Trump welcomed Russian Foreign Minister Lavrov to the White House to humiliate us all

Trump welcomed Russian Foreign Minister Lavrov to the White House to humiliate us all
White House

Despite the fact that President Donald Trump still refuses to have Ukrainian President Volodymyr Zelensky to Washington for an officials meeting — a topic at the center of the scandal driving Trump's impeachment — the White House hosted Russian Foreign Minister Sergey Lavrov on Monday.

And while Lavrov was honored with his second private Oval Office meeting (the first one was a cataclysmic disaster) and a press conference with Secretary of State Mike Pompeo, the foreign minister took his opportunity here to repeatedly humiliate the United States.

Standing beside Pompeo, Lavrov vehemently and condescendingly dismissed the conclusion of the U.S. intelligence community that Russia interfered in the 2016 election.

"We have highlighted once again that all speculation about our alleged interference in domestic processes in the US are baseless. There are no facts that would support that. We did not see these facts," Lavrov said. "No one has given us this proof because it simply does not exist."

Of course, Special Counsel Robert Mueller's report and public indictments meticulously documented extensive evidence of the Russian efforts to interfere in the election. But while he appeared as a welcome guest of the Trump administration, Lavrov proudly and contemptuously lied to the world and disparaged the findings of U.S. intelligence.

And it wasn't just his dispute of those findings that served to humiliate and undermine the United States. He also directly undercut the Trump administration. He said that when the allegations first emerged of Russian interference, Moscow had extensive communications with Washington denying the interference with both the Trump and Obama administrations. He said that the US should publish these correspondences so "it would all become very clear," trying to suggest that the U.S. federal government is covering up exonerating evidence in the case. He compared current criticism of Russia to 1950s McCarthyism.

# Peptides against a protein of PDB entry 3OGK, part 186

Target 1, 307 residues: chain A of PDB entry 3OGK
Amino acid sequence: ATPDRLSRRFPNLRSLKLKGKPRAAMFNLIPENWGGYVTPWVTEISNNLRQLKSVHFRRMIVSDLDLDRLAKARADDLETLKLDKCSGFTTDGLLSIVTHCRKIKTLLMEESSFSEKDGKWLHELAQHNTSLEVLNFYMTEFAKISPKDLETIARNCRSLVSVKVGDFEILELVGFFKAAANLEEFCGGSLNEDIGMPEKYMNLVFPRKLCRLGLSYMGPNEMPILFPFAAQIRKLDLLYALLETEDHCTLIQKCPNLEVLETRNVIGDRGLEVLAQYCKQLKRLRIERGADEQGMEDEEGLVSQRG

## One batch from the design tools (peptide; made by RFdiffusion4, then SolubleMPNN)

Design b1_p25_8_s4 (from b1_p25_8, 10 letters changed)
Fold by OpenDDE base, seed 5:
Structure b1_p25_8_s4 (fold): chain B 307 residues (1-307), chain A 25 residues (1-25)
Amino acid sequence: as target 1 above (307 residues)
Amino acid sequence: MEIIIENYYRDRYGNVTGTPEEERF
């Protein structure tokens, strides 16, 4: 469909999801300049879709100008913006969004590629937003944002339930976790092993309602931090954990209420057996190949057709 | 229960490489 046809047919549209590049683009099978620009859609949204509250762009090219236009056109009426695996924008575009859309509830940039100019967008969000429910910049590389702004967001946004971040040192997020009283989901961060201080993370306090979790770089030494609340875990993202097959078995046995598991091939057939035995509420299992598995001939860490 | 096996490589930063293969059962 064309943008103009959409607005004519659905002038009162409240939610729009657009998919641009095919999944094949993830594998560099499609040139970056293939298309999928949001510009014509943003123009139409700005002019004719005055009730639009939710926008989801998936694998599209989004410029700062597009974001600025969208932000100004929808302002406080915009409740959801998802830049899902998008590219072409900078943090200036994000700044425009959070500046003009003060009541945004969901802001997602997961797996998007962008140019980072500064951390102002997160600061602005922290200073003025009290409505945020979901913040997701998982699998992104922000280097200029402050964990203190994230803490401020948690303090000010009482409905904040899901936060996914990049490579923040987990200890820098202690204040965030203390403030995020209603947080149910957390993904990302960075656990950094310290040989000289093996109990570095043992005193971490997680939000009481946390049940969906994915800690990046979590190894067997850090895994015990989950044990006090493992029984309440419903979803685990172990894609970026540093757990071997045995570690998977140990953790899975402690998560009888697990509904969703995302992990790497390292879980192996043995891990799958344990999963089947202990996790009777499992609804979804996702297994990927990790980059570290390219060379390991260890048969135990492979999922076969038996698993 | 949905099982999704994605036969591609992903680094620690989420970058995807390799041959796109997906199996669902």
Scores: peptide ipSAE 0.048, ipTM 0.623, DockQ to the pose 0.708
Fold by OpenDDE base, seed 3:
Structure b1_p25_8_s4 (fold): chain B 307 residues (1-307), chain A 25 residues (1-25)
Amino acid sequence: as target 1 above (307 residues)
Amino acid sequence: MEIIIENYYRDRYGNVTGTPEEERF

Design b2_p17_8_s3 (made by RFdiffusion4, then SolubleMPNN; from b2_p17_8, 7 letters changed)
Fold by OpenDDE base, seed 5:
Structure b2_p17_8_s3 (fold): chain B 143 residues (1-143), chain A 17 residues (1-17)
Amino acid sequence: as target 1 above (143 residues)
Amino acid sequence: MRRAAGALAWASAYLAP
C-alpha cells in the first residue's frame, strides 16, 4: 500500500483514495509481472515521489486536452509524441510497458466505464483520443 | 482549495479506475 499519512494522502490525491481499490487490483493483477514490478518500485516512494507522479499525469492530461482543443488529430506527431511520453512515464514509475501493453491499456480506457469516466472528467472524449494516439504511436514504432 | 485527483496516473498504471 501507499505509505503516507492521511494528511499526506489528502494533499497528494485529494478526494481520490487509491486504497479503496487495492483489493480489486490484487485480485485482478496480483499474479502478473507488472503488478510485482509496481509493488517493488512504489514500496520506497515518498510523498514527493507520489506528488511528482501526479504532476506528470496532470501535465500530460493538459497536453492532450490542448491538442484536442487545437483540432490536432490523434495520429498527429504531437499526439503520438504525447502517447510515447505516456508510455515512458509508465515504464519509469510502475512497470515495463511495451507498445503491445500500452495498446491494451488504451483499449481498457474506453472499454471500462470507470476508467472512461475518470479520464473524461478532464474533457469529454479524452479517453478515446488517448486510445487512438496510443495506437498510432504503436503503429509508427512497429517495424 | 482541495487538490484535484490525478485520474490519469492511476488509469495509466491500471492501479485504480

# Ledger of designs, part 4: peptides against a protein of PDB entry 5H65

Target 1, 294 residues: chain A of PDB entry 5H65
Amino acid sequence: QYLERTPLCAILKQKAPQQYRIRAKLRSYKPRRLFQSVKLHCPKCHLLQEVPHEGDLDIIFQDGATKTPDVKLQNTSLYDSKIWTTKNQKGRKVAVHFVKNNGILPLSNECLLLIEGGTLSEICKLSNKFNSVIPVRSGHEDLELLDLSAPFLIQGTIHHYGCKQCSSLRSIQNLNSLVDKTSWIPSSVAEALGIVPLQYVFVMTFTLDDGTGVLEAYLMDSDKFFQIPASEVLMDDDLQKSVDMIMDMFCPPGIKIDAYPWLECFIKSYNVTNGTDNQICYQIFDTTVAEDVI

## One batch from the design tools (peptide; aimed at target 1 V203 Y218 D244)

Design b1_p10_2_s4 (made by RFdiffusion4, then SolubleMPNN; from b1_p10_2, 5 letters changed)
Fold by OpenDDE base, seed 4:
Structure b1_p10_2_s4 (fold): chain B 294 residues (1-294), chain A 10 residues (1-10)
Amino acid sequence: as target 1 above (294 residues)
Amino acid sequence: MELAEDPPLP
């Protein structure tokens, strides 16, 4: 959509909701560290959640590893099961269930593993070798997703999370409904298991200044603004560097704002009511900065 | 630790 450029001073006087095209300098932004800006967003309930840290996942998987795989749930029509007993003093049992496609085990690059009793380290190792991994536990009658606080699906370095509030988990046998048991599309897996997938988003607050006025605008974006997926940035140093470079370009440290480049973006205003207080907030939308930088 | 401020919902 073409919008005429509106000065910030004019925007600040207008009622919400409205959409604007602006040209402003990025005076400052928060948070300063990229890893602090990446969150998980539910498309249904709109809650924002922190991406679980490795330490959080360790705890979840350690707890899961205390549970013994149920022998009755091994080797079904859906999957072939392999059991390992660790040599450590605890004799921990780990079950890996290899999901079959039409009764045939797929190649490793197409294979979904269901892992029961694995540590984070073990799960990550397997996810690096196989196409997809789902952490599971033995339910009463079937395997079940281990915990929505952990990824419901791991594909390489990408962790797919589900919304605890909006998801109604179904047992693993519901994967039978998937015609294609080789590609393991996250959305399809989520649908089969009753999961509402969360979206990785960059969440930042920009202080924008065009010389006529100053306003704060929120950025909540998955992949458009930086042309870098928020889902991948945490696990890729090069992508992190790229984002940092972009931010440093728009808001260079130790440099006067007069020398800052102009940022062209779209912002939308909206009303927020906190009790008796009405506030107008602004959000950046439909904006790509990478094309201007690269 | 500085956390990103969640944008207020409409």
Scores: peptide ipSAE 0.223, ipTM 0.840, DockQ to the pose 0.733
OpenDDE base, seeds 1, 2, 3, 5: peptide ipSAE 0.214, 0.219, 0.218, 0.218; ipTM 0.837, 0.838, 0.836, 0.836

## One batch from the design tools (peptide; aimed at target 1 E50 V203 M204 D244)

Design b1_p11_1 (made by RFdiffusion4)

Pompeo gave mild pushback to Lavrov's claims, but the indignity was already done.

"We think we've shared plenty of facts to show what happened in the 2016 election with our Russian counterparts," Pompeo said sheepishly. "We don't think there's any mistake about what really transpired there."

And it didn't stop there. After Lavrov and Trump had their meeting, the White House released a readout of their discussions, a typical practice to communicate the contents of the international dialogue. The readout said (straining some credulity): "President Trump warned against any Russian attempts to interfere in United States elections and urged Russia to resolve the conflict with Ukraine."

But Lavrov went on to undermine that claim, again embarrassing Trump, the White House, and the administration.

"We haven't even actually discussed elections," Lavrov told reporters after the meeting.

We shouldn't take Lavrov's claim on faith, of course. But it's not hard to believe that he's telling the truth in this case. We've already learned that a readout from Trump's first call with Zelensky falsely claimed that the presidents discussed "corruption." And Trump has repeatedly shown that he's distinctly disinterested in acknowledging or discussing election interference. But whether or not Lavrov is being honest, the effect is the same: To undercut the White House directly after accepting the honor of a presidential meeting.

Editor for The Guardian Julian Borger noted: "Later in the same press conference, Lavrov said that he told Trump about Pompeo's remarks about election conference, so contradicting himself and suggesting the issue did come up at the White House."

But he wouldn't confirm that Trump had specifically warned him against election interference.

Cody Fenwick is a senior editor at AlterNet. He writes about politics, media and science. Follow him on Twitter @codytfenwick.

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